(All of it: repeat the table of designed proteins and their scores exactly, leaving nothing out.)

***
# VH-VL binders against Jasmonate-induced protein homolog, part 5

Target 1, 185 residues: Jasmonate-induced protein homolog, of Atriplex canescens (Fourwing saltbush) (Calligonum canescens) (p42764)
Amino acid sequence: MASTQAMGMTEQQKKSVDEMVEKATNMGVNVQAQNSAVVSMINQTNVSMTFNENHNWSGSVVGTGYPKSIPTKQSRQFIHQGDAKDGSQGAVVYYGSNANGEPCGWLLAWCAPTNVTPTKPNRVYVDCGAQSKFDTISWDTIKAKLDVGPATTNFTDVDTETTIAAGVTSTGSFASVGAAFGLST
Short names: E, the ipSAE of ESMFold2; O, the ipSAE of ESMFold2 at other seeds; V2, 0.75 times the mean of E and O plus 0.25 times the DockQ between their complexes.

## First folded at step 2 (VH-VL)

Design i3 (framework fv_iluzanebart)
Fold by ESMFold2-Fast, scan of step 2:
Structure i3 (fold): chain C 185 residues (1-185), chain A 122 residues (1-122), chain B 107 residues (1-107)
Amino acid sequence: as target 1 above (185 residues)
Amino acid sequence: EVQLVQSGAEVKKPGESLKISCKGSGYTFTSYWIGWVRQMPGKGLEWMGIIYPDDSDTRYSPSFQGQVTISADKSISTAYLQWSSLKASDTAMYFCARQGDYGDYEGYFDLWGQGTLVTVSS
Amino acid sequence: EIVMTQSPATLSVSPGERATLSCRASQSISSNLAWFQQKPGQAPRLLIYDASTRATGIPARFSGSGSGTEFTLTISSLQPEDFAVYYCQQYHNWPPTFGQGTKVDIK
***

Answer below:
# VH-VL binders against Jasmonate-induced protein homolog, part 5

Target 1, 185 residues: Jasmonate-induced protein homolog, of Atriplex canescens (Fourwing saltbush) (Calligonum canescens) (p42764)
Amino acid sequence: MASTQAMGMTEQQKKSVDEMVEKATNMGVNVQAQNSAVVSMINQTNVSMTFNENHNWSGSVVGTGYPKSIPTKQSRQFIHQGDAKDGSQGAVVYYGSNANGEPCGWLLAWCAPTNVTPTKPNRVYVDCGAQSKFDTISWDTIKAKLDVGPATTNFTDVDTETTIAAGVTSTGSFASVGAAFGLST
Short names: E, the ipSAE of ESMFold2; O, the ipSAE of ESMFold2 at other seeds; V2, 0.75 times the mean of E and O plus 0.25 times the DockQ between their complexes.

## First folded at step 2 (VH-VL)

Design i3 (framework fv_iluzanebart)
Fold by ESMFold2-Fast, scan of step 2:
Structure i3 (fold): chain C 185 residues (1-185), chain A 122 residues (1-122), chain B 107 residues (1-107)
Amino acid sequence: as target 1 above (185 residues)
Amino acid sequence: EVQLVQSGAEVKKPGESLKISCKGSGYTFTSYWIGWVRQMPGKGLEWMGIIYPDDSDTRYSPSFQGQVTISADKSISTAYLQWSSLKASDTAMYFCARQGDYGDYEGYFDLWGQGTLVTVSS
Amino acid sequence: EIVMTQSPATLSVSPGERATLSCRASQSISSNLAWFQQKPGQAPRLLIYDASTRATGIPARFSGSGSGTEFTLTISSLQPEDFAVYYCQQYHNWPPTFGQGTKVDIK